California takes step toward first offshore wind farm

The California Coastal Commission voted unanimously to pave the way for the West Coast’s first offshore wind farm that if ultimately approved and built would occupy roughly 206 square miles of ocean about 20 miles west of the town of Eureka, Calif.  “This is truly historic,” said commission chair Donne Brownsey just before the unanimous vote was taken. Not everyone agrees. Specifically, commercial fishermen said the waters off of Eureka are some of the most valuable on the entire West Coast and cordoning more than 200 square miles will have a dramatic impact on their business. >click to read< 11:44

Biden-Harris Administration Sets Offshore Energy Records with $4.37 Billion in Winning Bids for Wind Sale

The Department of the Interior announced the results of the nation’s highest-grossing competitive offshore energy lease sale in history, including oil and gas lease sales, with the New York Bight offshore wind sale. These results are a major milestone towards achieving the Biden-Harris administration’s goal of reaching 30 gigawatts of offshore wind energy by 2030. Today’s lease sale offered six lease areas totaling over 488,000 acres in the New York Bight for potential wind energy development and drew competitive winning bids from six companies totaling approximately $4.37 billion.  >click to read< 08:15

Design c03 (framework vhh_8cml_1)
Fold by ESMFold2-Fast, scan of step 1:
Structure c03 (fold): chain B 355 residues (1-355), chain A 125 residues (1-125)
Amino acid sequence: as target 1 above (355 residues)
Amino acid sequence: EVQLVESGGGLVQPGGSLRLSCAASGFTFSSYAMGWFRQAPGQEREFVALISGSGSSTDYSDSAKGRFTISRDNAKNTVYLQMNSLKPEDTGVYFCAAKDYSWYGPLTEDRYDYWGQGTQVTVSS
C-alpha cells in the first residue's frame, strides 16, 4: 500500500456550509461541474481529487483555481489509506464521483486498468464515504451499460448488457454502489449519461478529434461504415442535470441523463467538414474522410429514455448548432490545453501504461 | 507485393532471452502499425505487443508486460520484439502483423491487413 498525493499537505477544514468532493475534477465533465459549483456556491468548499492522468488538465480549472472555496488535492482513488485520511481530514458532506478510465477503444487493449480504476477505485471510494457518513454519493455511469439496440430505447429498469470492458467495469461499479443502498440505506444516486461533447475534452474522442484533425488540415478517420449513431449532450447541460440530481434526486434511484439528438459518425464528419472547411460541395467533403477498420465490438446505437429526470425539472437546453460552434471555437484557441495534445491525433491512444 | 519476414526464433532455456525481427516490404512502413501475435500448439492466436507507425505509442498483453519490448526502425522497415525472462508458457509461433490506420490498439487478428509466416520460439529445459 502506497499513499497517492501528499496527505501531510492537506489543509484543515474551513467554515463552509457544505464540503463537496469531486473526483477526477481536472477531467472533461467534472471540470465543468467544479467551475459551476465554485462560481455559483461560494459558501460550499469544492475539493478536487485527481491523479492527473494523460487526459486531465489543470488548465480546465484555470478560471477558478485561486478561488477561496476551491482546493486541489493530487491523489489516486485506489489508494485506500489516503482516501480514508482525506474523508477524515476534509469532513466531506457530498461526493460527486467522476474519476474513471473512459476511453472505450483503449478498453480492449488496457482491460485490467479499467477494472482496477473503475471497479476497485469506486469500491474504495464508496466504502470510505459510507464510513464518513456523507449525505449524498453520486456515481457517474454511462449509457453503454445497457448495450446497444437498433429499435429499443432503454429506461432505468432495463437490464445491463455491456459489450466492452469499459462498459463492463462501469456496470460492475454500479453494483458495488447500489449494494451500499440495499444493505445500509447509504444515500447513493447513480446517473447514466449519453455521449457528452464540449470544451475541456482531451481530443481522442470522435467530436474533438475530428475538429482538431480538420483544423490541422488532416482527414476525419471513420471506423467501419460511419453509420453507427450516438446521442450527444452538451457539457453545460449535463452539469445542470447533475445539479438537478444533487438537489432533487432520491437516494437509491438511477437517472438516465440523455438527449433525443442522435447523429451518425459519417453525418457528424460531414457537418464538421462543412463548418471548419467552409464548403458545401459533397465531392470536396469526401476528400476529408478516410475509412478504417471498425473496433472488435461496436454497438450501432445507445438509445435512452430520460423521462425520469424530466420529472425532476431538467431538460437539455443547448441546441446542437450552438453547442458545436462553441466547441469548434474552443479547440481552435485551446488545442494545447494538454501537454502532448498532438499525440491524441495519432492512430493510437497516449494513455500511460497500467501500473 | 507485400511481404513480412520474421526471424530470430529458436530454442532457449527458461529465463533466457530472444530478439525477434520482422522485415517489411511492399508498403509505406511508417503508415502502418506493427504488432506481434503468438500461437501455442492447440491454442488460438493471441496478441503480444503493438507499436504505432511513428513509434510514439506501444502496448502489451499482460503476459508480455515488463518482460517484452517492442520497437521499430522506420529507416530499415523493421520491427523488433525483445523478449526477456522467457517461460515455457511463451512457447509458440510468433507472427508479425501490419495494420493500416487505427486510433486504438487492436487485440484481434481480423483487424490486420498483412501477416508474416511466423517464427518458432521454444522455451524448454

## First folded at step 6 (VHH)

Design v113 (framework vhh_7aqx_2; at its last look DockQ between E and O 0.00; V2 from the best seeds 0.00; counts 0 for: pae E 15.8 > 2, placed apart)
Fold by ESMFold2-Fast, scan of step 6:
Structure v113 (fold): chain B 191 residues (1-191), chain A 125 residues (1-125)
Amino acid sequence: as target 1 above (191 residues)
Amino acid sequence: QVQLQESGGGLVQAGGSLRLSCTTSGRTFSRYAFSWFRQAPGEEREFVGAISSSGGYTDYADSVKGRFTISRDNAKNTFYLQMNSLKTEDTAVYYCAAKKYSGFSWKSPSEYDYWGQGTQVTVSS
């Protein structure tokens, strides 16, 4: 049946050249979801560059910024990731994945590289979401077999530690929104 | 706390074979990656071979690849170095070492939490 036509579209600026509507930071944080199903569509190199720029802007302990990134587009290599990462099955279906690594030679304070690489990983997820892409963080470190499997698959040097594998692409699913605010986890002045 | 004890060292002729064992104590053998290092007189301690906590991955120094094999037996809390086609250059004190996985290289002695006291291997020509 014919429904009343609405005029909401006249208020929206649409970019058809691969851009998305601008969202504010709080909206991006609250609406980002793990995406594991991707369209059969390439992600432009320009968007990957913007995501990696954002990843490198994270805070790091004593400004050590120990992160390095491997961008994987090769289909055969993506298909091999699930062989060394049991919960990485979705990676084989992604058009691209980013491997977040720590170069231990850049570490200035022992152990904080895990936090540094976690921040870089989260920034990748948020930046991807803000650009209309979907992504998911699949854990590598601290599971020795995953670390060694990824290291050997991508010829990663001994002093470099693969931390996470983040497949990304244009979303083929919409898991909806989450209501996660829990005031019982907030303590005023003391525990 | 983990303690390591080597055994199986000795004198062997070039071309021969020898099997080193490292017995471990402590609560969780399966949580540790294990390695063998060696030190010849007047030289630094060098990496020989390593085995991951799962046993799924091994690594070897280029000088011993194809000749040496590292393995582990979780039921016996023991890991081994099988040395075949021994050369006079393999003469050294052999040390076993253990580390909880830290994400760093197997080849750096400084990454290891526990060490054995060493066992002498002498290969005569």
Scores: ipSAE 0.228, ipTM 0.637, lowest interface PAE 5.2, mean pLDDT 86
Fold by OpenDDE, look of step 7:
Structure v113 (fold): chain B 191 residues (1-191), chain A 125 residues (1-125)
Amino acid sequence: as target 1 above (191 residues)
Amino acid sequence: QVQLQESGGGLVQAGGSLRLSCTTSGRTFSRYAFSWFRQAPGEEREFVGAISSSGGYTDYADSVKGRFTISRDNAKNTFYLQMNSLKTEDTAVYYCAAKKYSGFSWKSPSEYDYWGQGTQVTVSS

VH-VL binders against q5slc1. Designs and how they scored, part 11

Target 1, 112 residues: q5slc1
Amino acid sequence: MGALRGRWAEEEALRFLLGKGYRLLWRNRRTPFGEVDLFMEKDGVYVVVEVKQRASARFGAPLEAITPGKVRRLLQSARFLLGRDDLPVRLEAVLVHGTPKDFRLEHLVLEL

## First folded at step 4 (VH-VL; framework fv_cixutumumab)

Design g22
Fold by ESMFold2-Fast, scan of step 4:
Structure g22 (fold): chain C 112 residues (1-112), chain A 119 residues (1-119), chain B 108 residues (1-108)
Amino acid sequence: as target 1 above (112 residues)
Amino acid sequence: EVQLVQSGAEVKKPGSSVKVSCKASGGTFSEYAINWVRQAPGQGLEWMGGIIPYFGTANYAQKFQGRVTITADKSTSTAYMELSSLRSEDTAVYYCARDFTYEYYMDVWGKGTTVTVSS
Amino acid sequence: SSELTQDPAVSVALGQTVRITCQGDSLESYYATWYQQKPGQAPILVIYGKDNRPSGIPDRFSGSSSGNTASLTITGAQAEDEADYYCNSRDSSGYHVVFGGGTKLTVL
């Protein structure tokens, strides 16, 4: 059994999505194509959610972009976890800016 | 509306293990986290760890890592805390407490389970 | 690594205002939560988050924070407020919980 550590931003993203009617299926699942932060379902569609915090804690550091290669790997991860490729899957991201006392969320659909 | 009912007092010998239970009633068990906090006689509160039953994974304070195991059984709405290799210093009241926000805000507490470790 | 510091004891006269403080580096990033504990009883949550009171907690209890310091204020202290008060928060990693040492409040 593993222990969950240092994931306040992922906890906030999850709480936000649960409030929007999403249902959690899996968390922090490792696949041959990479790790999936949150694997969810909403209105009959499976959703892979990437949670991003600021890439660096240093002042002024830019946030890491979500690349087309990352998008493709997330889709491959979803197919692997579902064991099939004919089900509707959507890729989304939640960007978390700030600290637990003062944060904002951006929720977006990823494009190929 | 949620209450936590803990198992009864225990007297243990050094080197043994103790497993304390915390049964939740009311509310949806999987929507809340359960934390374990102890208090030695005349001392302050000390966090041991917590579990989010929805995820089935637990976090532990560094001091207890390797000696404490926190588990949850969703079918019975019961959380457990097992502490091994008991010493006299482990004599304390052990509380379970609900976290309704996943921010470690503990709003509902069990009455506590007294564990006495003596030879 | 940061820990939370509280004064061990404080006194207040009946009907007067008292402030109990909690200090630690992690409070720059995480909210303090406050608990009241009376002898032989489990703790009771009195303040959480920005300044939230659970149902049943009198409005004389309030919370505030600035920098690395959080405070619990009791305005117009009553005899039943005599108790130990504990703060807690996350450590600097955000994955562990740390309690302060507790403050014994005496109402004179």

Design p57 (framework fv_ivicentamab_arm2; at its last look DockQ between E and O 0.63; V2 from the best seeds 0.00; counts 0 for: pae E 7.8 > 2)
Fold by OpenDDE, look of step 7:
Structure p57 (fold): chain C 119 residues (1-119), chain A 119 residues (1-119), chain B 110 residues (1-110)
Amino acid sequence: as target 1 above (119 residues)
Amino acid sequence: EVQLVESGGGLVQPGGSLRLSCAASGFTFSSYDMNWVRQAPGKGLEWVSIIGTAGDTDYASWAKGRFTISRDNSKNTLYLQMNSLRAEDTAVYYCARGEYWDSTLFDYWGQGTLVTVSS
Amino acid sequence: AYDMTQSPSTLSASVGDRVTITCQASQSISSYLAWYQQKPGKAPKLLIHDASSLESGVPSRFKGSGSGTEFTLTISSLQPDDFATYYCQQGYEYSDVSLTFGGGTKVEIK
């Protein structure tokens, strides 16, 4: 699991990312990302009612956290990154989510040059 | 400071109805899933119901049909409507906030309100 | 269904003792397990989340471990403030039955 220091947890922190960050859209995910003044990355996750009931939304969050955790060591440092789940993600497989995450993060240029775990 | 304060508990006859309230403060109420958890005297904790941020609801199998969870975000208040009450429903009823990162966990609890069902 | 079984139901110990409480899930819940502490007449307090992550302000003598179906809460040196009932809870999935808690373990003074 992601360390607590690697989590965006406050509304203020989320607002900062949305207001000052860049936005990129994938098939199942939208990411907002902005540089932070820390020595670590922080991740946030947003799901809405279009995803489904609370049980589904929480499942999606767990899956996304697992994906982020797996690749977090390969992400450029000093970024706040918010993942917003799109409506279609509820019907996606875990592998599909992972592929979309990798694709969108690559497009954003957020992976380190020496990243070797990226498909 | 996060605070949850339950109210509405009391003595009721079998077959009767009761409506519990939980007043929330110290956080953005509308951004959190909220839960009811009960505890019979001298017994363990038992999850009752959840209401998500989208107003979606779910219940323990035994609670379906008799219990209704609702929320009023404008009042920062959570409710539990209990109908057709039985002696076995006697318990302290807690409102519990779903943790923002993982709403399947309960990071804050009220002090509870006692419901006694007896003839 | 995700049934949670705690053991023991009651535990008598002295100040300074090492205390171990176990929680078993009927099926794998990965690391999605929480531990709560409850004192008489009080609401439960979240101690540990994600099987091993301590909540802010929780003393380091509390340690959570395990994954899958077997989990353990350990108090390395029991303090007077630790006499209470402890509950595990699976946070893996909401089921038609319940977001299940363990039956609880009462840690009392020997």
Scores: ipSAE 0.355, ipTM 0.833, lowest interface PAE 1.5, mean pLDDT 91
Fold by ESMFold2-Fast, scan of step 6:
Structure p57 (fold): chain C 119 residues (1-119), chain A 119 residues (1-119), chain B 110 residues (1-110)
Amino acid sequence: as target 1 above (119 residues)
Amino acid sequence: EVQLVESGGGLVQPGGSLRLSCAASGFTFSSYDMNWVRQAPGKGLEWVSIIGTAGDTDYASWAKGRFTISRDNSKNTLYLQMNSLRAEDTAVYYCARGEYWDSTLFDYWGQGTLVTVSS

Blown of the water? West Coast offshore wind farm area announcement raises concerns